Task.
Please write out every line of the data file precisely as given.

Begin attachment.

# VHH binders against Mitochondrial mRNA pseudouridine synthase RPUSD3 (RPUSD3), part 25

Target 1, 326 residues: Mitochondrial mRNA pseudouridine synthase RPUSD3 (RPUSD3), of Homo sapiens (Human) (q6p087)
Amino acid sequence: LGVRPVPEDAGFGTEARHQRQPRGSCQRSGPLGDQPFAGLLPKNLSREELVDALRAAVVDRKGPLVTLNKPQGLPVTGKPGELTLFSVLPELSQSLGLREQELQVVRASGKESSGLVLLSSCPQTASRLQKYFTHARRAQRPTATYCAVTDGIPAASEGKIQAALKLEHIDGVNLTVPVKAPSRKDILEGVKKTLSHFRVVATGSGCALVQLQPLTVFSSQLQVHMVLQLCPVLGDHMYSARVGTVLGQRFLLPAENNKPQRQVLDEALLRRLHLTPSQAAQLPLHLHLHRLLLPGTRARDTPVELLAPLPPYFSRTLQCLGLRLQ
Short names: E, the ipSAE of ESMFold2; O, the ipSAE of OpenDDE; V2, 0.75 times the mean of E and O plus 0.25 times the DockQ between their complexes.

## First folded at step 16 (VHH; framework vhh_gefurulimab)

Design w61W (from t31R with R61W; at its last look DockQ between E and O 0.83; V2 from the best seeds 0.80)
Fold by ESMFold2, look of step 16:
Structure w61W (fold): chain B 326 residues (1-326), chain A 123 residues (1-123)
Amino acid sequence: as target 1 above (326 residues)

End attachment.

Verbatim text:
# VHH binders against Mitochondrial mRNA pseudouridine synthase RPUSD3 (RPUSD3), part 25

Target 1, 326 residues: Mitochondrial mRNA pseudouridine synthase RPUSD3 (RPUSD3), of Homo sapiens (Human) (q6p087)
Amino acid sequence: LGVRPVPEDAGFGTEARHQRQPRGSCQRSGPLGDQPFAGLLPKNLSREELVDALRAAVVDRKGPLVTLNKPQGLPVTGKPGELTLFSVLPELSQSLGLREQELQVVRASGKESSGLVLLSSCPQTASRLQKYFTHARRAQRPTATYCAVTDGIPAASEGKIQAALKLEHIDGVNLTVPVKAPSRKDILEGVKKTLSHFRVVATGSGCALVQLQPLTVFSSQLQVHMVLQLCPVLGDHMYSARVGTVLGQRFLLPAENNKPQRQVLDEALLRRLHLTPSQAAQLPLHLHLHRLLLPGTRARDTPVELLAPLPPYFSRTLQCLGLRLQ
Short names: E, the ipSAE of ESMFold2; O, the ipSAE of OpenDDE; V2, 0.75 times the mean of E and O plus 0.25 times the DockQ between their complexes.

## First folded at step 16 (VHH; framework vhh_gefurulimab)

Design w61W (from t31R with R61W; at its last look DockQ between E and O 0.83; V2 from the best seeds 0.80)
Fold by ESMFold2, look of step 16:
Structure w61W (fold): chain B 326 residues (1-326), chain A 123 residues (1-123)
Amino acid sequence: as target 1 above (326 residues)